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Thursday, 22 November 2012 I For immediate release
The Salvation Army has again called on the public to report suspected cases of human trafficking through its hotline, 08000 73728.
The call was made on the eve of the annual “16 days of activism against gender violence”, which starts on 25 November and runs to 10 December. The 16 day period includes World AIDS Day (1 December) and International Human Rights Day (10 December).
Information received via The Salvation Army’s hotline is referred to the South African Police Service for investigation. To date, tip-offs received via this number have resulted in several breakthroughs in the fight against human trafficking.
The Southern African Territorial Commander of The Salvation Army, Commissioner William Langa, notes that human trafficking is a form of violence against women and children.
“The exploitation of women and children for purposes of prostitution or some other form of sexual slavery is an affront to the Gospel of Jesus Christ, who lived and preached a ministry emphasising the dignity of all people.
“Members of the public can make an important contribution in the fight against this scourge by being vigiIant about what is going on in their neighbourhoods, and by reporting suspicious activity through our confidential hotline. Your call could save someone’s life,” Commissioner Langa added.
The Salvation Army’s anti-human trafficking co-ordinator, Major Margaret Stafford, says that a call was recently made to the hotline from a desperate mother whose daughter was trying to get free from the house in Pretoria where she had been locked up by her handler.
Within the space of two days of receiving the call, the SAPS had conducted a raid on the house and the daughter was rescued and returned to her family in Cape Town, where she was checked into a rehabilitation centre and her family given counselling.
Another call was received from a woman in Mount Frere, Eastern Cape, who had been unable to contact the police to report her suspicions about human trafficking. Major Stafford was able to make contact with the SAPS on her behalf and refer them to the case.
Not For Sale, an international organisation that fights human trafficking and modern-day slavery around the world, has been running a survey on MIXIT, the instant mobile messaging application popular amongst young people, and has included The Salvation Army’s hotline number at the end of the survey.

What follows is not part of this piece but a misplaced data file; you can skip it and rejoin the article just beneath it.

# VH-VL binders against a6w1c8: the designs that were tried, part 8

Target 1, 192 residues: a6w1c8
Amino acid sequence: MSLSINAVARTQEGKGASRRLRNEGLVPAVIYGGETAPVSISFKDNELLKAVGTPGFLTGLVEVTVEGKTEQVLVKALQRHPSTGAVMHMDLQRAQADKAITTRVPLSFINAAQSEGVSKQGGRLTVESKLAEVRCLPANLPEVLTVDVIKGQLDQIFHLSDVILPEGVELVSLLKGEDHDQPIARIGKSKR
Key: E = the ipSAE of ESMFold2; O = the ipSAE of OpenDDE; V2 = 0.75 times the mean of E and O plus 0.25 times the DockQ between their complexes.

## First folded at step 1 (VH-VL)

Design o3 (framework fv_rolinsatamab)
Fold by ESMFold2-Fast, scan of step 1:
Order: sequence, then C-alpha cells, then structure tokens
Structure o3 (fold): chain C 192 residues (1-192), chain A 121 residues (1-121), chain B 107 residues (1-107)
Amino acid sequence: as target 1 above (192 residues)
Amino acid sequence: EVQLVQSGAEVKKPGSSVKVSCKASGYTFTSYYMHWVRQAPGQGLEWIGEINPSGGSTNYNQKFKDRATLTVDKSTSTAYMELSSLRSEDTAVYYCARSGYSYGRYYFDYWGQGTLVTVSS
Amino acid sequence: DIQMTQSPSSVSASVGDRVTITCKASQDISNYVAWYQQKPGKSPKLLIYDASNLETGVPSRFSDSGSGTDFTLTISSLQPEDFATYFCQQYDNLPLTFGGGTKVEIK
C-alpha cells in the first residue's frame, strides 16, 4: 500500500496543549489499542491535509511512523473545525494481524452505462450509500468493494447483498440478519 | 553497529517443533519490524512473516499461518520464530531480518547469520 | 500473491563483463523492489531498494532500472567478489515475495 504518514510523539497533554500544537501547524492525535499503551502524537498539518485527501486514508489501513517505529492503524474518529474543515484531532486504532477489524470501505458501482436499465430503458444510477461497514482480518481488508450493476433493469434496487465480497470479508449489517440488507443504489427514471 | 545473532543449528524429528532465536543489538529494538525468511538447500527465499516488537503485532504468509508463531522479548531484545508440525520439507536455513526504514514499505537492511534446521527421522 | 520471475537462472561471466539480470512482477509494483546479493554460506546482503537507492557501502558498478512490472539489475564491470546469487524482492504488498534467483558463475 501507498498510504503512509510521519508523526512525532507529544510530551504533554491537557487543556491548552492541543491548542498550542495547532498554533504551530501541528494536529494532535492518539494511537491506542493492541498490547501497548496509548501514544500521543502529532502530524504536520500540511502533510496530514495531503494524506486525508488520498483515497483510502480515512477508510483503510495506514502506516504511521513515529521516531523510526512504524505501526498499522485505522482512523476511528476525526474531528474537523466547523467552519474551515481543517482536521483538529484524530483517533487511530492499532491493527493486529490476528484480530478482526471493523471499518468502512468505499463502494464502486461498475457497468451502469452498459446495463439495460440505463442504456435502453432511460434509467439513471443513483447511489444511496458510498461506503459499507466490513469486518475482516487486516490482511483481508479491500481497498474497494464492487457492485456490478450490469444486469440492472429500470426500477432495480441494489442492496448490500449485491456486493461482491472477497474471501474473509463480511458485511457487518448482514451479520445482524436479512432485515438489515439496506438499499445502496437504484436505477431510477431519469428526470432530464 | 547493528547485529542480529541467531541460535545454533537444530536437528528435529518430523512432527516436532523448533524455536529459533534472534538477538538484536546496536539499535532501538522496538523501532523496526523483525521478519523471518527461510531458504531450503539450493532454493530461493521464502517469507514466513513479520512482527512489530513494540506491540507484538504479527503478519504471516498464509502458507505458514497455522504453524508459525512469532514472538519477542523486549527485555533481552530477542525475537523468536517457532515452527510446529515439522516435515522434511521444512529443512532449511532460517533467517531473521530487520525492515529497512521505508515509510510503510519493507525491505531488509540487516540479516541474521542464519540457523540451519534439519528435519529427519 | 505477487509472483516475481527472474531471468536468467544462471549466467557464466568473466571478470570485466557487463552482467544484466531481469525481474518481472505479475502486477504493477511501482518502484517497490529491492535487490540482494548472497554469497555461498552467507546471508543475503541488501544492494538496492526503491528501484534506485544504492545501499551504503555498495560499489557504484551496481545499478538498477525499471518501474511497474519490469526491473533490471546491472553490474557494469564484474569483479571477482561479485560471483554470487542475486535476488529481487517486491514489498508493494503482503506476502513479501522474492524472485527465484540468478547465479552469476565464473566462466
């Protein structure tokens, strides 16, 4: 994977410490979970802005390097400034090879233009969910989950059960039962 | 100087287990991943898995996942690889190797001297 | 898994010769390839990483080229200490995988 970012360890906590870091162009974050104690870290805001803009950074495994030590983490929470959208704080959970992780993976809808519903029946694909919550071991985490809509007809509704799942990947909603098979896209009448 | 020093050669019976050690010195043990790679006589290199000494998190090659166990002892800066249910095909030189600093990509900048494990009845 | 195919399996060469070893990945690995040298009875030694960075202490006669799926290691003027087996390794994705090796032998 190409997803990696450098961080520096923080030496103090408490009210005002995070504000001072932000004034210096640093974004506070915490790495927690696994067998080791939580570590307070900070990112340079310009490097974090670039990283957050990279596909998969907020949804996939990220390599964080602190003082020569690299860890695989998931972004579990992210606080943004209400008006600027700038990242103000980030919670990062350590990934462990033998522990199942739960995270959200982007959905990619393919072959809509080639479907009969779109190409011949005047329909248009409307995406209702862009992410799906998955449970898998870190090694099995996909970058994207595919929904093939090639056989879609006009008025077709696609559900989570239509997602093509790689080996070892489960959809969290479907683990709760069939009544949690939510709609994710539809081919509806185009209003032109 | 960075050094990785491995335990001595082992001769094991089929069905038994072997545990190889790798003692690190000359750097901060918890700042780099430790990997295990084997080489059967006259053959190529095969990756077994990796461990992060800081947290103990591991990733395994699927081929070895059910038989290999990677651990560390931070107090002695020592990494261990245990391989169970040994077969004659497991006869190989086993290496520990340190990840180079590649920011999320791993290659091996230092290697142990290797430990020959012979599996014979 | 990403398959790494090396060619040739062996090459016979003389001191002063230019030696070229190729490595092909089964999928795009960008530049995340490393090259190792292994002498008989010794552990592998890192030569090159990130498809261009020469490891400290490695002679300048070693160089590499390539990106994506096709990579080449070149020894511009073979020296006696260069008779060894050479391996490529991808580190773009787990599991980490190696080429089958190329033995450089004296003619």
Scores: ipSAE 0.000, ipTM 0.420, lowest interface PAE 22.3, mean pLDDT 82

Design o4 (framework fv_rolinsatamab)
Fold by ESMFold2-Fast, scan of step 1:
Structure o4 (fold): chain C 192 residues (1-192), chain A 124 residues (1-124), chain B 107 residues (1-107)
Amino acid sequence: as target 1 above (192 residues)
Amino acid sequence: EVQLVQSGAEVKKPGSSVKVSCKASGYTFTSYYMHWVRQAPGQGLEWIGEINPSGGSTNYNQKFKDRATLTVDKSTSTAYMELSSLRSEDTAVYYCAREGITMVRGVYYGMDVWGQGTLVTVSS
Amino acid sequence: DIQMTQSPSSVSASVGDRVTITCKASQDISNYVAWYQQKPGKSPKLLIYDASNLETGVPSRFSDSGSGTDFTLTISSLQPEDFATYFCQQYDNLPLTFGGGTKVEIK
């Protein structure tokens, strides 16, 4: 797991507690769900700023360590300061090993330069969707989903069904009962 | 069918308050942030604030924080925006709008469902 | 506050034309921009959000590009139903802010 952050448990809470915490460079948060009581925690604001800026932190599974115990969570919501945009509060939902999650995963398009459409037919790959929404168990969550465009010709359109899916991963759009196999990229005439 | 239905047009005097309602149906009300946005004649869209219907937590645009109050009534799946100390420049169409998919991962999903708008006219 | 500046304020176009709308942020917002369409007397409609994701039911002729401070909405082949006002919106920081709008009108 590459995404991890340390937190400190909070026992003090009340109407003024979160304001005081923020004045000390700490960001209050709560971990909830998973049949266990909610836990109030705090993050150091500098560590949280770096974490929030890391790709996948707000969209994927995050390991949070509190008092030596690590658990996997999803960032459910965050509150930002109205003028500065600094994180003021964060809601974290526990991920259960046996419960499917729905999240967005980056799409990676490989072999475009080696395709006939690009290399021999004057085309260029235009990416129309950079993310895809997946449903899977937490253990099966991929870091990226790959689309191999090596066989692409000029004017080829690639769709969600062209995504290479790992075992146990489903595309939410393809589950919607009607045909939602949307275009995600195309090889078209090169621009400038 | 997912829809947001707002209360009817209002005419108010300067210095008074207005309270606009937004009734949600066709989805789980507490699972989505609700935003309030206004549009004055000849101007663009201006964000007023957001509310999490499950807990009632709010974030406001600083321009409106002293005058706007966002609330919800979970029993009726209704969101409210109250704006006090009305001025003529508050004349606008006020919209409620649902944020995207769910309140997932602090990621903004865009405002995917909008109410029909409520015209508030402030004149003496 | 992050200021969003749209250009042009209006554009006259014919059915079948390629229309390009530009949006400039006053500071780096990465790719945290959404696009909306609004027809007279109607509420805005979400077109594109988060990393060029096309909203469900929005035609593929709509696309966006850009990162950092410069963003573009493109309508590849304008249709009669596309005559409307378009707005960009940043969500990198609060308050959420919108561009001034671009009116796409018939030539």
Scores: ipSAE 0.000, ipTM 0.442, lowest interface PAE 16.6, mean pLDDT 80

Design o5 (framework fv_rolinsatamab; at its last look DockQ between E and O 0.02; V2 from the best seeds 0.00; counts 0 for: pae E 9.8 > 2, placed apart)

“We are hopeful that young people will start to make use of the hotline during the upcoming holiday period,” Major Stafford said.
Another case involved the reporting of a brothel at which underage girls were being offered to men for sexual purposes. This led to a raid on the brothel by the SAPS.
Major Stafford said that the hotline’s reporting structures to the SAPS had been improved through co-operation with the National Freedom Network.
Human trafficking is defined as the movement of women and children, usually from one country to another but sometimes within a country, for prostitution or sexual slavery. It includes the recruitment, transportation, harbouring, transfer or sale of women and children for these purposes.
Most sexual trafficking also includes some form of coercion such as kidnapping, threats, intimidation, assault, rape, drugging or other forms of violence.
An expert who has been studying the issue of sexual trafficking for 20 years at Harvard University, Dr Laura Lederer, reports that over the last ten years, the numbers of women and children who have been trafficked have multiplied so that they are now on par with estimates of the numbers of Africans who were enslaved in the 16th and 17th centuries.
Human trafficking is the second largest profit-making crime in the world next to drug trafficking. There are approximately 27 million people enslaved in the world today.
People most vulnerable to human trafficking are children, teenagers, young women, refugees and job seekers. These people are preyed upon in various ways and are tricked into going somewhere with their traffickers, and subsequently held against their will.
The Southern Africa Territory of The Salvation Army encompasses four countries – South Africa, Namibia, Lesotho and Swaziland – and the island of St Helena. Its officers, soldiers and full-time employees provide their spiritual and community services through approximately 230 corps (churches), societies and outposts, as well as through schools, hospitals, institutions for children, street children, the elderly, men and abused women, and daycare, goodwill, rehabilitation and social centres.
ISSUED BY QUO VADIS COMMUNICATIONS ON BEHALF OF THE SALVATION ARMY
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